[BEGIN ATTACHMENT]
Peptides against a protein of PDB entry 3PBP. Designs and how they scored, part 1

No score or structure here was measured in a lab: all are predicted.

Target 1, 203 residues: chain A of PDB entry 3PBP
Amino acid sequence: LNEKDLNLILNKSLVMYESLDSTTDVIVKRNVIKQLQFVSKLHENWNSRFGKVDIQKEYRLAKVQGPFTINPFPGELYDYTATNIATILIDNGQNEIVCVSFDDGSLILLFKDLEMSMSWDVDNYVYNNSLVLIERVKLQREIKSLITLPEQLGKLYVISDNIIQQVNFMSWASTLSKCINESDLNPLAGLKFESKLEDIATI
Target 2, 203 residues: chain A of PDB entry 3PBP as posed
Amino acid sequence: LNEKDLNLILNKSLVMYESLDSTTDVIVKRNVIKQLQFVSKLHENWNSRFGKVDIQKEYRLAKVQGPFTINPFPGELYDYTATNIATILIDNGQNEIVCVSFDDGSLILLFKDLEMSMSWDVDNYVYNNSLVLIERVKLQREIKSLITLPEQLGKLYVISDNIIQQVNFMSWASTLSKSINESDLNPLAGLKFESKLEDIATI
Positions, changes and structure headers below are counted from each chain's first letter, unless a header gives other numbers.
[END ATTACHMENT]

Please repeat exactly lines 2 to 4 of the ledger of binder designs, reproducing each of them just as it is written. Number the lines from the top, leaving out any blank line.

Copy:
No score or structure here was measured in a lab: all are predicted.

Target 1, 203 residues: chain A of PDB entry 3PBP
Amino acid sequence: LNEKDLNLILNKSLVMYESLDSTTDVIVKRNVIKQLQFVSKLHENWNSRFGKVDIQKEYRLAKVQGPFTINPFPGELYDYTATNIATILIDNGQNEIVCVSFDDGSLILLFKDLEMSMSWDVDNYVYNNSLVLIERVKLQREIKSLITLPEQLGKLYVISDNIIQQVNFMSWASTLSKCINESDLNPLAGLKFESKLEDIATI